Journal Article

Direct transfer of hepatocyte growth factor gene into kidney suppresses cyclosporin A nephrotoxicity in rats

Koji Yazawa, Yoshitaka Isaka, Shiro Takahara, Enyu Imai, Naotsugu Ichimaru, Yi Shi, Yukiomi Namba and Akihiko Okuyama

in Nephrology Dialysis Transplantation

Published on behalf of European Renal Association - European Dialysis and Transplant Assoc

Volume 19, issue 4, pages 812-816
Published in print April 2004 | ISSN: 0931-0509
Published online April 2004 | e-ISSN: 1460-2385 | DOI:
Direct transfer of hepatocyte growth factor gene into kidney suppresses cyclosporin A nephrotoxicity in rats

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Background. The clinical utility of cyclosporin A (CsA) has been limited by its nephrotoxicity, which is characterized by tubular atrophy, interstitial fibrosis and progressive renal impairment. Hepatocyte growth factor (HGF), which plays diverse roles in the regeneration of the kidney following acute renal failure, has been reported to protect against and salvage renal injury by acting as a renotropic and anti-fibrotic factor. Here, we investigated protective effects of HGF gene therapy on CsA-induced nephrotoxicity by using an electroporation-mediated gene transfer method.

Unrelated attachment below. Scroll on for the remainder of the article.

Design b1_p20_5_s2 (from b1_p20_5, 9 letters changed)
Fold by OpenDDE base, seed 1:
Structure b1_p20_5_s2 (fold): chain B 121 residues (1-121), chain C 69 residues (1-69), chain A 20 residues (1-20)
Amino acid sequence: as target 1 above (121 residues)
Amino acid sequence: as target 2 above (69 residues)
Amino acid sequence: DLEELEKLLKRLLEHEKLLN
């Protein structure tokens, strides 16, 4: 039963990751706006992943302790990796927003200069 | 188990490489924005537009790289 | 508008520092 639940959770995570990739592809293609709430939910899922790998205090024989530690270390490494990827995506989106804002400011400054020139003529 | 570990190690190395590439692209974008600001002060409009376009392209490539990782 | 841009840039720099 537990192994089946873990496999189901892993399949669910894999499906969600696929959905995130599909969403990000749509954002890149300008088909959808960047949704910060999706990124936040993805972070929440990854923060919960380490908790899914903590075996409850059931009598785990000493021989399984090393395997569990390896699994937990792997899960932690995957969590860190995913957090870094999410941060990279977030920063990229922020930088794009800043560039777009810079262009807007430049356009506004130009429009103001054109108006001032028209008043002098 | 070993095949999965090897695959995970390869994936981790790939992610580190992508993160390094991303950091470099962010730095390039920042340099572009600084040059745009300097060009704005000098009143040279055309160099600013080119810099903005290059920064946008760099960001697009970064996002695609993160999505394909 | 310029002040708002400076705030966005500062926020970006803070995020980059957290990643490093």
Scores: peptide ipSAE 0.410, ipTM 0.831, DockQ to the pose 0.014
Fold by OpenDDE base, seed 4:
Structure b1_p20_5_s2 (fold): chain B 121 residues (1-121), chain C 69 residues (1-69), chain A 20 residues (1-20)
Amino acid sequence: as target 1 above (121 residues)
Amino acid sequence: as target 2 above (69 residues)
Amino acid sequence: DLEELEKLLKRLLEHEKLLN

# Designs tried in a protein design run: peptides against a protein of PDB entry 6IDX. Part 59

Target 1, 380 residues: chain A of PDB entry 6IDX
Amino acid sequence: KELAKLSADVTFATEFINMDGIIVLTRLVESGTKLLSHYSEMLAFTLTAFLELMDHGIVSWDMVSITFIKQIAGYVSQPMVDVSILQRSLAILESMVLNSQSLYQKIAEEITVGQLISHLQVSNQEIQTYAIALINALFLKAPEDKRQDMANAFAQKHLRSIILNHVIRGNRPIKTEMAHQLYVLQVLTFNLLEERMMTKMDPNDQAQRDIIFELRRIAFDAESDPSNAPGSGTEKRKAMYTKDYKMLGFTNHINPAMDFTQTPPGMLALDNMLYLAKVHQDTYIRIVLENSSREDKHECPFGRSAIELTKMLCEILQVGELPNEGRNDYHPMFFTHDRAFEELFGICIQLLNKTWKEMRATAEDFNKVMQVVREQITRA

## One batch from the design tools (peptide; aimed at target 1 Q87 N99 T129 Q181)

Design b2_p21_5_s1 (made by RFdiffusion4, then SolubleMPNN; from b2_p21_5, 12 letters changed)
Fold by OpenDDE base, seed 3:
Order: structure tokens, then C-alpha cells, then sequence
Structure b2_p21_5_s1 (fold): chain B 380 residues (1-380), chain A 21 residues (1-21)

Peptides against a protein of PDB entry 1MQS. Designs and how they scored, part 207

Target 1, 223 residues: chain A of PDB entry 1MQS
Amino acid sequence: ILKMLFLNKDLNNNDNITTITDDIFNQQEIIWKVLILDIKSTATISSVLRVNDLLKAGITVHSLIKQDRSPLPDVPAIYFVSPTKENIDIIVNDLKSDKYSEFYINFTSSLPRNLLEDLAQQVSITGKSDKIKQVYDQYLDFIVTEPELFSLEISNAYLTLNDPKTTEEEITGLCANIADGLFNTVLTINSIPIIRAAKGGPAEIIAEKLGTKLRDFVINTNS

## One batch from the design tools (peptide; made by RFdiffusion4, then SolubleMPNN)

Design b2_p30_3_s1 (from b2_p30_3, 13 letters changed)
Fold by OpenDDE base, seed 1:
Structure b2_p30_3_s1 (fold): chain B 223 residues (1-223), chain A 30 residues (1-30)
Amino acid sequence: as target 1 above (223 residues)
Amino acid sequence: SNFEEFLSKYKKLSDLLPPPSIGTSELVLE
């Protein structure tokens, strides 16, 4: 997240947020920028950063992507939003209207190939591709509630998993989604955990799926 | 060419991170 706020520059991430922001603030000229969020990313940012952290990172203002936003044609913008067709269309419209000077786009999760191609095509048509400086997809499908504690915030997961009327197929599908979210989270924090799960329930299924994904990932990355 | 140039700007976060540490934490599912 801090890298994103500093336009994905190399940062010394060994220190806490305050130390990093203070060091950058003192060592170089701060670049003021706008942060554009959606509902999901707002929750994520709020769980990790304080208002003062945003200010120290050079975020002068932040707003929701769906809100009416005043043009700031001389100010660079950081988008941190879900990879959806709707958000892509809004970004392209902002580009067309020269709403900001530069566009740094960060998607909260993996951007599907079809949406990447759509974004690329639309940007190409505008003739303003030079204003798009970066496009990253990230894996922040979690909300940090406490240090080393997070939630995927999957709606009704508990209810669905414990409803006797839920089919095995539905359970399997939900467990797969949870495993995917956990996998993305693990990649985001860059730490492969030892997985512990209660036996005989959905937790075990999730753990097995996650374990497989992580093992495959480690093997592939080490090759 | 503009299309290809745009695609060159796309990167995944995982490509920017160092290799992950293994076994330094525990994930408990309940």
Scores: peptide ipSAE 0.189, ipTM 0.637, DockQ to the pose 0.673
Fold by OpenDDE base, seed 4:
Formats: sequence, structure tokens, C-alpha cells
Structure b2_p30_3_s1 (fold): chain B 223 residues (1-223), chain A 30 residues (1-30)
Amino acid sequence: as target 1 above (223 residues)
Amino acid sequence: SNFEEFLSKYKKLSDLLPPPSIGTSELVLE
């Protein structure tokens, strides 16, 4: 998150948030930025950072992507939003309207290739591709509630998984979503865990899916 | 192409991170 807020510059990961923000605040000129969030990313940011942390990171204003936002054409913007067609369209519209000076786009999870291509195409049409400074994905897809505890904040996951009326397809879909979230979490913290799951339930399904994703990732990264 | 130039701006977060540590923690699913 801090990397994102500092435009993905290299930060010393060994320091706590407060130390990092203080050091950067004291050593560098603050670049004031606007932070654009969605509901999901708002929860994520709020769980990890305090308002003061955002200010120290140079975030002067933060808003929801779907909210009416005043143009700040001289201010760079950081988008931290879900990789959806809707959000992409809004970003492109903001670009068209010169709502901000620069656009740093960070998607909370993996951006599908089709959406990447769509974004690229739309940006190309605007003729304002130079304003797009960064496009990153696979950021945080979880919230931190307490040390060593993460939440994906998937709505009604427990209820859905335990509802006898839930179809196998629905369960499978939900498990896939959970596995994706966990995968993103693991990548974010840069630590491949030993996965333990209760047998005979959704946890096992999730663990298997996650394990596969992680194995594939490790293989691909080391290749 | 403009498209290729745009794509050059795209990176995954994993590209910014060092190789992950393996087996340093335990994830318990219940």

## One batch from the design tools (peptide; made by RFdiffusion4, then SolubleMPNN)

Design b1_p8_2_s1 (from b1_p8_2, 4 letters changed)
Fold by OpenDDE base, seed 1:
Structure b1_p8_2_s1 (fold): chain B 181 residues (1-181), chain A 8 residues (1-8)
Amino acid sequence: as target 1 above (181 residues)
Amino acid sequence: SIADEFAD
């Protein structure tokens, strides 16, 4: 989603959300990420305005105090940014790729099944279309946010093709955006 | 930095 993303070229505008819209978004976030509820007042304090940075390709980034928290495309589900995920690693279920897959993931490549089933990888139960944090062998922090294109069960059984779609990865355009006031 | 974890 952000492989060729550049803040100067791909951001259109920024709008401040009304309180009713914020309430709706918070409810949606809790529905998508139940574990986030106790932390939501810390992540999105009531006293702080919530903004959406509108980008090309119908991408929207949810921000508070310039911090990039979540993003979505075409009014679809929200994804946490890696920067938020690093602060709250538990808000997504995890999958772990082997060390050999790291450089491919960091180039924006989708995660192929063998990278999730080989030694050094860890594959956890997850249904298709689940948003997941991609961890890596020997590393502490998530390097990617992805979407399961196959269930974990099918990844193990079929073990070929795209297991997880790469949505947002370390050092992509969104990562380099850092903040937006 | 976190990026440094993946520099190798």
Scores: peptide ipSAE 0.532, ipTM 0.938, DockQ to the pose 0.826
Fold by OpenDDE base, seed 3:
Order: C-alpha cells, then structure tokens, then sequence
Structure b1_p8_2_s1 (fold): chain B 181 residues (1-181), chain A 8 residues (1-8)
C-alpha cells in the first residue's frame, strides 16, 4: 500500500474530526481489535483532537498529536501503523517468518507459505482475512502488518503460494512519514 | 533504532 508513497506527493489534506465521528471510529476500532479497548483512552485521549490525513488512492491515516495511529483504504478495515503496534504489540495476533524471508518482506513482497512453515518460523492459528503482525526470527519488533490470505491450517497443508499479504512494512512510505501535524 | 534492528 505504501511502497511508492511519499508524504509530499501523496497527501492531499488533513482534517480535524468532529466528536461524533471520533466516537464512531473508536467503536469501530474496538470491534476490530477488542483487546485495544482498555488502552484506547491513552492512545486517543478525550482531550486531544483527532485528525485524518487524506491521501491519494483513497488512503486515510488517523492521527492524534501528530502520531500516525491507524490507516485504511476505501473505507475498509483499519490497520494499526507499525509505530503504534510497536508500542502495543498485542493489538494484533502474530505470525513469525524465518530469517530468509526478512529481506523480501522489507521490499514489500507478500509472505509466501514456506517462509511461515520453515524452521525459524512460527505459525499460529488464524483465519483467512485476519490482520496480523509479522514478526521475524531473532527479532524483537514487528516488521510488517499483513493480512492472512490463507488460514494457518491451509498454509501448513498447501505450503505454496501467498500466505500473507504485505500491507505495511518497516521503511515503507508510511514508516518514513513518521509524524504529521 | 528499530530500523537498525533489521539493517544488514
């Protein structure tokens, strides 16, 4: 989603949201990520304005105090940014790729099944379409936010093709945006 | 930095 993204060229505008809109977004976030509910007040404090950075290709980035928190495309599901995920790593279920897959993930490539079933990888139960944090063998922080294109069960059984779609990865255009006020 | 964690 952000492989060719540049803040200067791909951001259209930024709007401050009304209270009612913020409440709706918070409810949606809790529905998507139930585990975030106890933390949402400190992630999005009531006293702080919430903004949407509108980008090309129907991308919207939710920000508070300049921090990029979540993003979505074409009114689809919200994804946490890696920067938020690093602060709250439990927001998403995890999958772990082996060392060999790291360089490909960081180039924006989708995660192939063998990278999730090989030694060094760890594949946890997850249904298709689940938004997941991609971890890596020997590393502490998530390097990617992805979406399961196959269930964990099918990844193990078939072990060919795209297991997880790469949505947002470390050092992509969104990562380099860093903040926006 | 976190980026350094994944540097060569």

Methods. CsA was orally administered as a daily dose of 30 mg/kg in male Sprague–Dawley rats receiving a low sodium diet (0.03% sodium). Plasmid vector encoding HGF (200 µg) was transferred into the kidney by electroporation.

Results. HGF gene transfer resulted in significant increases in plasma HGF levels. Morphological assessment revealed that HGF gene transfer reduced CsA-induced initial tubular injury and inhibited interstitial infiltration of ED-1-positive macrophages. In addition, northern blot analysis demonstrated that cortical mRNA levels of TGF-β and type I collagen were suppressed in the HGF group. Finally, HGF gene transfer significantly reduced striped interstitial phenotypic alterations and fibrosis in CsA-treated rats, as assessed by α-smooth muscle actin expression and Masson's trichrome staining.

Conclusions. These results suggest that HGF may prevent CsA-induced tubulointerstitial fibrosis, indicating that HGF gene transfer may provide a potential strategy for preventing renal fibrosis.

Keywords: acute renal failure; cyclosporin A; hepatocyte growth factor gene; kidney; nephrotoxicity

Journal Article.  2715 words.  Illustrated.

Subjects: Nephrology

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